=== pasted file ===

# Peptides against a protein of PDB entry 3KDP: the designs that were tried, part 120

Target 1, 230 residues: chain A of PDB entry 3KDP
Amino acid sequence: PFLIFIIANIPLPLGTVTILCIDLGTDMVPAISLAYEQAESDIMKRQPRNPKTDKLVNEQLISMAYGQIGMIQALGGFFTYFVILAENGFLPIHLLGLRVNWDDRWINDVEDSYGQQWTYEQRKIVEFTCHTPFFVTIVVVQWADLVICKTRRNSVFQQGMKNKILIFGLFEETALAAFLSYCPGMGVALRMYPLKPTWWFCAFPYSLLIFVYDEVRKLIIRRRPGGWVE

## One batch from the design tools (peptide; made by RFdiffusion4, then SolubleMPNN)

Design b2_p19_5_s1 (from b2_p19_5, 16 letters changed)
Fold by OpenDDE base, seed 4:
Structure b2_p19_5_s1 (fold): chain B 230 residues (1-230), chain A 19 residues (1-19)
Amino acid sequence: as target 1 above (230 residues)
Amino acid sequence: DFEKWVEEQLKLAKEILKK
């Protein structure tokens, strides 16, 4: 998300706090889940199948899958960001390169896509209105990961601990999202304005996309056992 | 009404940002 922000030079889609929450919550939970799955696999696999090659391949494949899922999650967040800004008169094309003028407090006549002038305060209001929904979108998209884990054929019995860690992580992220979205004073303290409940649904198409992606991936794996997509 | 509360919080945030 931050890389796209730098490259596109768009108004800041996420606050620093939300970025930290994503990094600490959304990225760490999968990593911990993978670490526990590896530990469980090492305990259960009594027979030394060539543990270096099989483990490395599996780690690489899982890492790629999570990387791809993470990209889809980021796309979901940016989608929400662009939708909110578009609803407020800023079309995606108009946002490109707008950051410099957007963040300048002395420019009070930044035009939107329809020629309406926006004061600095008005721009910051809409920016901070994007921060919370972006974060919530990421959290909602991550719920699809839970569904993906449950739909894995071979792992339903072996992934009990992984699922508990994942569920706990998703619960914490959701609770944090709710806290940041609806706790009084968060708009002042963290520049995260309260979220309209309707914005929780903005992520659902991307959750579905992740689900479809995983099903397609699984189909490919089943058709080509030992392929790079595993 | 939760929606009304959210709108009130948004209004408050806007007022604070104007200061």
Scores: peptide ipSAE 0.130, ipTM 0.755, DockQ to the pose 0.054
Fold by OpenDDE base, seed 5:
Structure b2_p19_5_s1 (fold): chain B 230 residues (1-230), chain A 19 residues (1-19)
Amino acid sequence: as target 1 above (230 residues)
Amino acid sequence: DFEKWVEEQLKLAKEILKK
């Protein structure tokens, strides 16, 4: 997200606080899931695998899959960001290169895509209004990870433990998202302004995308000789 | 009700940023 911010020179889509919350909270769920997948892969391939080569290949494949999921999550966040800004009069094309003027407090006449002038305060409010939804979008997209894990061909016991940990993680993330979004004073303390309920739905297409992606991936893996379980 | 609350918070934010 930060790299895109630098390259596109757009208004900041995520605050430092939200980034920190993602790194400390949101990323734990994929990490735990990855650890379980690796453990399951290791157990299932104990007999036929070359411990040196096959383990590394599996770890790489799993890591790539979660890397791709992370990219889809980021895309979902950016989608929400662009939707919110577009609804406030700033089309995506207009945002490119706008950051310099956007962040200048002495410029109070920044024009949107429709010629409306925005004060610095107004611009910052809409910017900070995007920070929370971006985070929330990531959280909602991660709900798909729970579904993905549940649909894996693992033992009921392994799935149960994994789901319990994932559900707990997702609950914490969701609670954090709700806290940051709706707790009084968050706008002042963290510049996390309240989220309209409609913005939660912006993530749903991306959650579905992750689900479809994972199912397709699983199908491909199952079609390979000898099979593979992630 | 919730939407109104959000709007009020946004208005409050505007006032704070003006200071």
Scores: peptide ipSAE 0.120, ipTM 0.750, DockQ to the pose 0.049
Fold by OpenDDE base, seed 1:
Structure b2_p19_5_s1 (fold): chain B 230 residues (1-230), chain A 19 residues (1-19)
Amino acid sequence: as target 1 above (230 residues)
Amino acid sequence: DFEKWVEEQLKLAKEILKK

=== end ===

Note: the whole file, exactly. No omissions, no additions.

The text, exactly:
# Peptides against a protein of PDB entry 3KDP: the designs that were tried, part 120

Target 1, 230 residues: chain A of PDB entry 3KDP
Amino acid sequence: PFLIFIIANIPLPLGTVTILCIDLGTDMVPAISLAYEQAESDIMKRQPRNPKTDKLVNEQLISMAYGQIGMIQALGGFFTYFVILAENGFLPIHLLGLRVNWDDRWINDVEDSYGQQWTYEQRKIVEFTCHTPFFVTIVVVQWADLVICKTRRNSVFQQGMKNKILIFGLFEETALAAFLSYCPGMGVALRMYPLKPTWWFCAFPYSLLIFVYDEVRKLIIRRRPGGWVE

## One batch from the design tools (peptide; made by RFdiffusion4, then SolubleMPNN)

Design b2_p19_5_s1 (from b2_p19_5, 16 letters changed)
Fold by OpenDDE base, seed 4:
Structure b2_p19_5_s1 (fold): chain B 230 residues (1-230), chain A 19 residues (1-19)
Amino acid sequence: as target 1 above (230 residues)
Amino acid sequence: DFEKWVEEQLKLAKEILKK
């Protein structure tokens, strides 16, 4: 998300706090889940199948899958960001390169896509209105990961601990999202304005996309056992 | 009404940002 922000030079889609929450919550939970799955696999696999090659391949494949899922999650967040800004008169094309003028407090006549002038305060209001929904979108998209884990054929019995860690992580992220979205004073303290409940649904198409992606991936794996997509 | 509360919080945030 931050890389796209730098490259596109768009108004800041996420606050620093939300970025930290994503990094600490959304990225760490999968990593911990993978670490526990590896530990469980090492305990259960009594027979030394060539543990270096099989483990490395599996780690690489899982890492790629999570990387791809993470990209889809980021796309979901940016989608929400662009939708909110578009609803407020800023079309995606108009946002490109707008950051410099957007963040300048002395420019009070930044035009939107329809020629309406926006004061600095008005721009910051809409920016901070994007921060919370972006974060919530990421959290909602991550719920699809839970569904993906449950739909894995071979792992339903072996992934009990992984699922508990994942569920706990998703619960914490959701609770944090709710806290940041609806706790009084968060708009002042963290520049995260309260979220309209309707914005929780903005992520659902991307959750579905992740689900479809995983099903397609699984189909490919089943058709080509030992392929790079595993 | 939760929606009304959210709108009130948004209004408050806007007022604070104007200061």
Scores: peptide ipSAE 0.130, ipTM 0.755, DockQ to the pose 0.054
Fold by OpenDDE base, seed 5:
Structure b2_p19_5_s1 (fold): chain B 230 residues (1-230), chain A 19 residues (1-19)
Amino acid sequence: as target 1 above (230 residues)
Amino acid sequence: DFEKWVEEQLKLAKEILKK
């Protein structure tokens, strides 16, 4: 997200606080899931695998899959960001290169895509209004990870433990998202302004995308000789 | 009700940023 911010020179889509919350909270769920997948892969391939080569290949494949999921999550966040800004009069094309003027407090006449002038305060409010939804979008997209894990061909016991940990993680993330979004004073303390309920739905297409992606991936893996379980 | 609350918070934010 930060790299895109630098390259596109757009208004900041995520605050430092939200980034920190993602790194400390949101990323734990994929990490735990990855650890379980690796453990399951290791157990299932104990007999036929070359411990040196096959383990590394599996770890790489799993890591790539979660890397791709992370990219889809980021895309979902950016989608929400662009939707919110577009609804406030700033089309995506207009945002490119706008950051310099956007962040200048002495410029109070920044024009949107429709010629409306925005004060610095107004611009910052809409910017900070995007920070929370971006985070929330990531959280909602991660709900798909729970579904993905549940649909894996693992033992009921392994799935149960994994789901319990994932559900707990997702609950914490969701609670954090709700806290940051709706707790009084968050706008002042963290510049996390309240989220309209409609913005939660912006993530749903991306959650579905992750689900479809994972199912397709699983199908491909199952079609390979000898099979593979992630 | 919730939407109104959000709007009020946004208005409050505007006032704070003006200071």
Scores: peptide ipSAE 0.120, ipTM 0.750, DockQ to the pose 0.049
Fold by OpenDDE base, seed 1:
Structure b2_p19_5_s1 (fold): chain B 230 residues (1-230), chain A 19 residues (1-19)
Amino acid sequence: as target 1 above (230 residues)
Amino acid sequence: DFEKWVEEQLKLAKEILKK